Sea Level Rise

LEARNING TO LIVE WITH WATER:

SEA LEVEL RISE

By Kathy Panko, Environmental Issues Group

The seas around Florida have been rising for eons.  How quickly they rise over the next 100 years will pose a host of challenges for the state and reshape Florida in the years to come.  Timing is everything.

Historical Perspective

Florida has 18,000 years of experience with sea-level rise.  At the peak of the last glacial cycle, when seas were far lower, you could hike south from the site of present-day Tampa to Key West.  The beach sat 100 miles to the west of present-day Fort Myers.  Florida’s experience since the peak of the Ice Age shows unequivocally that the sea has been rising ever since that hike was possible.  The bulk of the rise occurred in the first thousand years after the Ice Age peak.  In the past 100 years, the National Oceanic and Atmospheric Administration reports, the sea rose 9.5 inches.

Ice-Melt Acceleration

Sea-level rise over eons is just a yawn.  However, it becomes a problem when it occurs rapidly – particularly for a state with 20.5 million people.  Researchers project that later this century it will rise dramatically higher and faster because of a combination of Mother Nature’s workings and, mostly, man-made causes.  In the last half of the century, as ice-melt accelerates in Greenland and Antarctica, sea-level rise will intensify.  Nothing will prevent it.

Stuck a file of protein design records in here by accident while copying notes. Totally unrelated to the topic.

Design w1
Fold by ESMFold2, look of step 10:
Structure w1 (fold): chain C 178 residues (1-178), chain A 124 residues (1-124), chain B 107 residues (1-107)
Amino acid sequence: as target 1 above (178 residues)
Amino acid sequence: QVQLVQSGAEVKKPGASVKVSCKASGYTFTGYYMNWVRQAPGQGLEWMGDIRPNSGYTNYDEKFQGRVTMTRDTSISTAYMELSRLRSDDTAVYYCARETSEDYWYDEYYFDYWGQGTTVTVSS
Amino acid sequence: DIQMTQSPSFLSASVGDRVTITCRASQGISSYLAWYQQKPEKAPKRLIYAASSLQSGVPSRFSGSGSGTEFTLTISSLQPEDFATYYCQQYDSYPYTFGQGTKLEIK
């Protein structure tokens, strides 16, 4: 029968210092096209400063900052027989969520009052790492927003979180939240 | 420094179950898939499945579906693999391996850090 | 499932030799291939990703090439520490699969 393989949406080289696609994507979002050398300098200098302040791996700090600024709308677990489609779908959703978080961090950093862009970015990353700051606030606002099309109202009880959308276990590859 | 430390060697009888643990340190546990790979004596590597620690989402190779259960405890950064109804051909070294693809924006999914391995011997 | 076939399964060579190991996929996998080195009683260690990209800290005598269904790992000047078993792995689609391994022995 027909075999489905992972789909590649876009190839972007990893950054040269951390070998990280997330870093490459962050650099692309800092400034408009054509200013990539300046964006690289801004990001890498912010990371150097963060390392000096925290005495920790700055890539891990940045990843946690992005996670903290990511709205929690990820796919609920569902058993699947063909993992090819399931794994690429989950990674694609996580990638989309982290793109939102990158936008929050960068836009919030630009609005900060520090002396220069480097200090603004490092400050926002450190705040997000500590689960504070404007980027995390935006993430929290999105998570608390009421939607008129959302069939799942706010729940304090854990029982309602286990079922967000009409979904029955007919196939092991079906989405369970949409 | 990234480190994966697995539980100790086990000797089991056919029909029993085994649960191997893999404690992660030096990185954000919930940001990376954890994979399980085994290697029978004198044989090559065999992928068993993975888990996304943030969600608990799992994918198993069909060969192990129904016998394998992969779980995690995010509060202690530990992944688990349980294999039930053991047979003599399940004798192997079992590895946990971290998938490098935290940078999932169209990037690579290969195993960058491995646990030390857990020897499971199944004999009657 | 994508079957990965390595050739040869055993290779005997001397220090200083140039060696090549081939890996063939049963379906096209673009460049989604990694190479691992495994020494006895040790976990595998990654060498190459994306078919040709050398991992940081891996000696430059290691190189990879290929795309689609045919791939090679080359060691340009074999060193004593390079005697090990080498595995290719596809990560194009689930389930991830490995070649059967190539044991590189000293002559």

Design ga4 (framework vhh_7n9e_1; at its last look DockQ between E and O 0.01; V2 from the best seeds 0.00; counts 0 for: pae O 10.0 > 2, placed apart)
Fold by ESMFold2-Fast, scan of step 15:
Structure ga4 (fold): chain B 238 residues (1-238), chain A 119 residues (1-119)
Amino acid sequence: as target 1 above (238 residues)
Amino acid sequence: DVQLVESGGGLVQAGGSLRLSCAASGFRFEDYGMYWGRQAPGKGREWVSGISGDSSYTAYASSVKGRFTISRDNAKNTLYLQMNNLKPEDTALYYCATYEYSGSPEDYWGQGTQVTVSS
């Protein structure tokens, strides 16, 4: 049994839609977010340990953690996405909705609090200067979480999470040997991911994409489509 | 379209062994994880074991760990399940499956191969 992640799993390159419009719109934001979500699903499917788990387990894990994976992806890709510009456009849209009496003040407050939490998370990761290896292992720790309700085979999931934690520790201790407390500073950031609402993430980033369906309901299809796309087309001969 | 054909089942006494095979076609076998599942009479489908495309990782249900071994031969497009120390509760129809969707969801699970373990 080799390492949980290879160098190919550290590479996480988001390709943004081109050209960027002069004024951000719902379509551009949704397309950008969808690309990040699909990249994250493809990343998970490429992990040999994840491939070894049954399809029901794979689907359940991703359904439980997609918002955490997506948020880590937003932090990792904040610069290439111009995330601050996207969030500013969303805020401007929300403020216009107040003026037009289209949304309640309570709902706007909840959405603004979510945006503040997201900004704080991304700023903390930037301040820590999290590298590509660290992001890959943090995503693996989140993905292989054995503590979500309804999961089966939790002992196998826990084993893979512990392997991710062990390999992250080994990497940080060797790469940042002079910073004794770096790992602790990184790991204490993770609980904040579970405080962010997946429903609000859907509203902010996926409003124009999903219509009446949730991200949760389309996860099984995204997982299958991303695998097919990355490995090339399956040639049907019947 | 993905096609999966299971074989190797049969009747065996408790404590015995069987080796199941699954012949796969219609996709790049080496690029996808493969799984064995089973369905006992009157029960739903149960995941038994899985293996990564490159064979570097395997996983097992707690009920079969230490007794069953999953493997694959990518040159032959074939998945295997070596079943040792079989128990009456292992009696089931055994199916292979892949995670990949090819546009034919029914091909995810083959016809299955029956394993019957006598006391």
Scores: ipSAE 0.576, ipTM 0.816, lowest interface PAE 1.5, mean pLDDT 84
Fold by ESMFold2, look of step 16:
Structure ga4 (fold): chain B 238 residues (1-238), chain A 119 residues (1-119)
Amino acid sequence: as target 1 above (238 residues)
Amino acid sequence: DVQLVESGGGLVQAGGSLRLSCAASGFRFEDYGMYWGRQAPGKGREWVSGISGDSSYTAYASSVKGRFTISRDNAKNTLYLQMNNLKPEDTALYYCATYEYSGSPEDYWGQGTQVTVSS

Community Planning

In 2012, Florida began including sea-level rise in community planning by creating “adaption action areas” to focus on infrastructure that is susceptible to surges.

  • Fort Lauderdale’s last report listed 42 projects in 17 city areas that need improvement.
  • Miami-Dade is spending $50 million as part of a $600 million upgrade of a waste-water plant on Virginia Key in Key Biscayne Bay to elevate electrical and control components some 20 feet above sea level.  The existing facility is 10-14 feet above sea level.

Costs will rise as government tries to keep drainage systems ahead of rising seas and freshwater ahead of saltwater intrusion – costs will be too high for some areas to be saved.

More Changes Ahead  

Big changes appear in store for Florida. The state that went from a water-logged afterthought to the nation’s third-most-populous could see a reversal this century as land disappears.  Rising insurance premiums, business interruptions from flooding, and repeated flooding of homes and streets will, over time, force many Floridians to either relocate within the state or leave.

Florida has proven itself to be adaptable.  It strengthened building codes after Hurricane Andrew in 1992 and rebuilt its insurance markets after Andrew and subsequent other storms.

The future of Florida entails accepting the science, collaborating, deciding what areas to protect, what to let go, and learning to live with water.

 

Source:  Florida Trend – November 2017